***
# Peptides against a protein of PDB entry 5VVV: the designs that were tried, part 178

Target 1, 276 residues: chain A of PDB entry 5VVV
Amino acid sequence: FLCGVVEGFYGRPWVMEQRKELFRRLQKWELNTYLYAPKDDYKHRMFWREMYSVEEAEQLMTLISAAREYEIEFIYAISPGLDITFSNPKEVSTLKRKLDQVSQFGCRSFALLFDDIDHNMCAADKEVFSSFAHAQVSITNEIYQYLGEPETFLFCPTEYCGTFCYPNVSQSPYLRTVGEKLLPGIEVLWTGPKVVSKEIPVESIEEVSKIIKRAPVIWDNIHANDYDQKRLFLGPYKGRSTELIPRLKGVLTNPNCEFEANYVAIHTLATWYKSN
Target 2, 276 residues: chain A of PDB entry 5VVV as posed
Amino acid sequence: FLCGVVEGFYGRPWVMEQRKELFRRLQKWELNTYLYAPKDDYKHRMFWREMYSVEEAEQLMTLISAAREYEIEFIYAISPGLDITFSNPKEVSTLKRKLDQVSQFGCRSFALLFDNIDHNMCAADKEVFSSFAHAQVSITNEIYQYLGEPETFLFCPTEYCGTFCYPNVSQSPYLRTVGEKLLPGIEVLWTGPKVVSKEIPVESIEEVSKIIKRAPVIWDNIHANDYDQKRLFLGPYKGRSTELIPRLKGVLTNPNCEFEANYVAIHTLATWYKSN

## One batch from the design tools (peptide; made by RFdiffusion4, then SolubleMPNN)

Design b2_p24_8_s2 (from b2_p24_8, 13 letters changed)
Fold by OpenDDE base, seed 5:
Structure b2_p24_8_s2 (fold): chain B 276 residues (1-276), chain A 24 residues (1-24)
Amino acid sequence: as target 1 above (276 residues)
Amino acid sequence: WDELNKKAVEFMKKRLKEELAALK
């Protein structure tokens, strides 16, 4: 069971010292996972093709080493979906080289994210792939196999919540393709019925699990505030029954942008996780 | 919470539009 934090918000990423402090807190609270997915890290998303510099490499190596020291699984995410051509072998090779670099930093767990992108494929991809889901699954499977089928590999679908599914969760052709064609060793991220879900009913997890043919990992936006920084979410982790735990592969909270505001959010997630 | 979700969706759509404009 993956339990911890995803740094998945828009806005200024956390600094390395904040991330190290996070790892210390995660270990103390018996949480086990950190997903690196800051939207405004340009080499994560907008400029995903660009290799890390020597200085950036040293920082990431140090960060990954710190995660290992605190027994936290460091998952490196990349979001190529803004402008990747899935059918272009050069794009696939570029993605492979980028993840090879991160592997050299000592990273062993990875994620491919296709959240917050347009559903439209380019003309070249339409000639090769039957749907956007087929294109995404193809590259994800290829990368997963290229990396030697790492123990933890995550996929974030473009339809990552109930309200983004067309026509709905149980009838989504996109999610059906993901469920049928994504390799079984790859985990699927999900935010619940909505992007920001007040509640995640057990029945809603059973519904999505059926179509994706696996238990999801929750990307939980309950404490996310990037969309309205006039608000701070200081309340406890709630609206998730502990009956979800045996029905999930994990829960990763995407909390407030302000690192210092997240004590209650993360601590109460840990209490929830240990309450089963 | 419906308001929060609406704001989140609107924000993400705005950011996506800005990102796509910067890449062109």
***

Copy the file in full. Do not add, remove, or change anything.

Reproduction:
# Peptides against a protein of PDB entry 5VVV: the designs that were tried, part 178

Target 1, 276 residues: chain A of PDB entry 5VVV
Amino acid sequence: FLCGVVEGFYGRPWVMEQRKELFRRLQKWELNTYLYAPKDDYKHRMFWREMYSVEEAEQLMTLISAAREYEIEFIYAISPGLDITFSNPKEVSTLKRKLDQVSQFGCRSFALLFDDIDHNMCAADKEVFSSFAHAQVSITNEIYQYLGEPETFLFCPTEYCGTFCYPNVSQSPYLRTVGEKLLPGIEVLWTGPKVVSKEIPVESIEEVSKIIKRAPVIWDNIHANDYDQKRLFLGPYKGRSTELIPRLKGVLTNPNCEFEANYVAIHTLATWYKSN
Target 2, 276 residues: chain A of PDB entry 5VVV as posed
Amino acid sequence: FLCGVVEGFYGRPWVMEQRKELFRRLQKWELNTYLYAPKDDYKHRMFWREMYSVEEAEQLMTLISAAREYEIEFIYAISPGLDITFSNPKEVSTLKRKLDQVSQFGCRSFALLFDNIDHNMCAADKEVFSSFAHAQVSITNEIYQYLGEPETFLFCPTEYCGTFCYPNVSQSPYLRTVGEKLLPGIEVLWTGPKVVSKEIPVESIEEVSKIIKRAPVIWDNIHANDYDQKRLFLGPYKGRSTELIPRLKGVLTNPNCEFEANYVAIHTLATWYKSN

## One batch from the design tools (peptide; made by RFdiffusion4, then SolubleMPNN)

Design b2_p24_8_s2 (from b2_p24_8, 13 letters changed)
Fold by OpenDDE base, seed 5:
Structure b2_p24_8_s2 (fold): chain B 276 residues (1-276), chain A 24 residues (1-24)
Amino acid sequence: as target 1 above (276 residues)
Amino acid sequence: WDELNKKAVEFMKKRLKEELAALK
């Protein structure tokens, strides 16, 4: 069971010292996972093709080493979906080289994210792939196999919540393709019925699990505030029954942008996780 | 919470539009 934090918000990423402090807190609270997915890290998303510099490499190596020291699984995410051509072998090779670099930093767990992108494929991809889901699954499977089928590999679908599914969760052709064609060793991220879900009913997890043919990992936006920084979410982790735990592969909270505001959010997630 | 979700969706759509404009 993956339990911890995803740094998945828009806005200024956390600094390395904040991330190290996070790892210390995660270990103390018996949480086990950190997903690196800051939207405004340009080499994560907008400029995903660009290799890390020597200085950036040293920082990431140090960060990954710190995660290992605190027994936290460091998952490196990349979001190529803004402008990747899935059918272009050069794009696939570029993605492979980028993840090879991160592997050299000592990273062993990875994620491919296709959240917050347009559903439209380019003309070249339409000639090769039957749907956007087929294109995404193809590259994800290829990368997963290229990396030697790492123990933890995550996929974030473009339809990552109930309200983004067309026509709905149980009838989504996109999610059906993901469920049928994504390799079984790859985990699927999900935010619940909505992007920001007040509640995640057990029945809603059973519904999505059926179509994706696996238990999801929750990307939980309950404490996310990037969309309205006039608000701070200081309340406890709630609206998730502990009956979800045996029905999930994990829960990763995407909390407030302000690192210092997240004590209650993360601590109460840990209490929830240990309450089963 | 419906308001929060609406704001989140609107924000993400705005950011996506800005990102796509910067890449062109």